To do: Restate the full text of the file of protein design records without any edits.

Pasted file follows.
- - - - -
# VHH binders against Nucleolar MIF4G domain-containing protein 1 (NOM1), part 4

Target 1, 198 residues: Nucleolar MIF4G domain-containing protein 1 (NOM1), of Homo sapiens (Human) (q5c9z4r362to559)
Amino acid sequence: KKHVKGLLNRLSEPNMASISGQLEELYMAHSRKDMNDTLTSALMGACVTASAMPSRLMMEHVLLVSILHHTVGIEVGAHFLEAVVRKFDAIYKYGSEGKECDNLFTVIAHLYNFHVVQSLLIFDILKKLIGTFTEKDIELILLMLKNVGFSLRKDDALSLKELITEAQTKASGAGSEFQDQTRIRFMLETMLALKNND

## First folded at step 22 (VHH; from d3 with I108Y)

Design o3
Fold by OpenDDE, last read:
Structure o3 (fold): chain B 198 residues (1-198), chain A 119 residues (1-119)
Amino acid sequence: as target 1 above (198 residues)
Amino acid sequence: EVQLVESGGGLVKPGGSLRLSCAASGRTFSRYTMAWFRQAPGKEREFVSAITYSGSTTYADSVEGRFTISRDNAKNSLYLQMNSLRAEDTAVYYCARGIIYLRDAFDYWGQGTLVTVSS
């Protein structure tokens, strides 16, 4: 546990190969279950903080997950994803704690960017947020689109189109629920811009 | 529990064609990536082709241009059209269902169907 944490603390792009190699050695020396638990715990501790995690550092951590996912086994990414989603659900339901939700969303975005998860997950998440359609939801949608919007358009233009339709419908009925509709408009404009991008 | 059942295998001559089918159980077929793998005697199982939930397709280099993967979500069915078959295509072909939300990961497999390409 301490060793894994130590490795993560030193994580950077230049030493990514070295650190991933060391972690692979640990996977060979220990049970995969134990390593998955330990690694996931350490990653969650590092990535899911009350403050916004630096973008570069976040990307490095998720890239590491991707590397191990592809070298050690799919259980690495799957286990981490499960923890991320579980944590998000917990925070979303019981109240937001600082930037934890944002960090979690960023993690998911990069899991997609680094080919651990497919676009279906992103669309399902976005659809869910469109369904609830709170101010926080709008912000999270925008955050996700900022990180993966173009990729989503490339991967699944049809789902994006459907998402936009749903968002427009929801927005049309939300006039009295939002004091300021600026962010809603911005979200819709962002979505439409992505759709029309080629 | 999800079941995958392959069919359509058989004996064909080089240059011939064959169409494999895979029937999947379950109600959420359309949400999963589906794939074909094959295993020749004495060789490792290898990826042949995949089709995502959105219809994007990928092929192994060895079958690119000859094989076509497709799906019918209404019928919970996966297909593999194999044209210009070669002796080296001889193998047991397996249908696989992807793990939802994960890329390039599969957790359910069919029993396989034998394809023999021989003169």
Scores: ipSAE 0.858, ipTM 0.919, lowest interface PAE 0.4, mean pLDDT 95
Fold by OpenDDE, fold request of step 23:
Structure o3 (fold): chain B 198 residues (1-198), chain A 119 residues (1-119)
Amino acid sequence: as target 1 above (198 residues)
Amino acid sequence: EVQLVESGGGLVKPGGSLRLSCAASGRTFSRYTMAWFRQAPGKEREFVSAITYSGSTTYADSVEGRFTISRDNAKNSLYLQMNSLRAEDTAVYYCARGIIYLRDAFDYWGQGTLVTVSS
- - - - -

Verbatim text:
# VHH binders against Nucleolar MIF4G domain-containing protein 1 (NOM1), part 4

Target 1, 198 residues: Nucleolar MIF4G domain-containing protein 1 (NOM1), of Homo sapiens (Human) (q5c9z4r362to559)
Amino acid sequence: KKHVKGLLNRLSEPNMASISGQLEELYMAHSRKDMNDTLTSALMGACVTASAMPSRLMMEHVLLVSILHHTVGIEVGAHFLEAVVRKFDAIYKYGSEGKECDNLFTVIAHLYNFHVVQSLLIFDILKKLIGTFTEKDIELILLMLKNVGFSLRKDDALSLKELITEAQTKASGAGSEFQDQTRIRFMLETMLALKNND

## First folded at step 22 (VHH; from d3 with I108Y)

Design o3
Fold by OpenDDE, last read:
Structure o3 (fold): chain B 198 residues (1-198), chain A 119 residues (1-119)
Amino acid sequence: as target 1 above (198 residues)
Amino acid sequence: EVQLVESGGGLVKPGGSLRLSCAASGRTFSRYTMAWFRQAPGKEREFVSAITYSGSTTYADSVEGRFTISRDNAKNSLYLQMNSLRAEDTAVYYCARGIIYLRDAFDYWGQGTLVTVSS
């Protein structure tokens, strides 16, 4: 546990190969279950903080997950994803704690960017947020689109189109629920811009 | 529990064609990536082709241009059209269902169907 944490603390792009190699050695020396638990715990501790995690550092951590996912086994990414989603659900339901939700969303975005998860997950998440359609939801949608919007358009233009339709419908009925509709408009404009991008 | 059942295998001559089918159980077929793998005697199982939930397709280099993967979500069915078959295509072909939300990961497999390409 301490060793894994130590490795993560030193994580950077230049030493990514070295650190991933060391972690692979640990996977060979220990049970995969134990390593998955330990690694996931350490990653969650590092990535899911009350403050916004630096973008570069976040990307490095998720890239590491991707590397191990592809070298050690799919259980690495799957286990981490499960923890991320579980944590998000917990925070979303019981109240937001600082930037934890944002960090979690960023993690998911990069899991997609680094080919651990497919676009279906992103669309399902976005659809869910469109369904609830709170101010926080709008912000999270925008955050996700900022990180993966173009990729989503490339991967699944049809789902994006459907998402936009749903968002427009929801927005049309939300006039009295939002004091300021600026962010809603911005979200819709962002979505439409992505759709029309080629 | 999800079941995958392959069919359509058989004996064909080089240059011939064959169409494999895979029937999947379950109600959420359309949400999963589906794939074909094959295993020749004495060789490792290898990826042949995949089709995502959105219809994007990928092929192994060895079958690119000859094989076509497709799906019918209404019928919970996966297909593999194999044209210009070669002796080296001889193998047991397996249908696989992807793990939802994960890329390039599969957790359910069919029993396989034998394809023999021989003169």
Scores: ipSAE 0.858, ipTM 0.919, lowest interface PAE 0.4, mean pLDDT 95
Fold by OpenDDE, fold request of step 23:
Structure o3 (fold): chain B 198 residues (1-198), chain A 119 residues (1-119)
Amino acid sequence: as target 1 above (198 residues)
Amino acid sequence: EVQLVESGGGLVKPGGSLRLSCAASGRTFSRYTMAWFRQAPGKEREFVSAITYSGSTTYADSVEGRFTISRDNAKNSLYLQMNSLRAEDTAVYYCARGIIYLRDAFDYWGQGTLVTVSS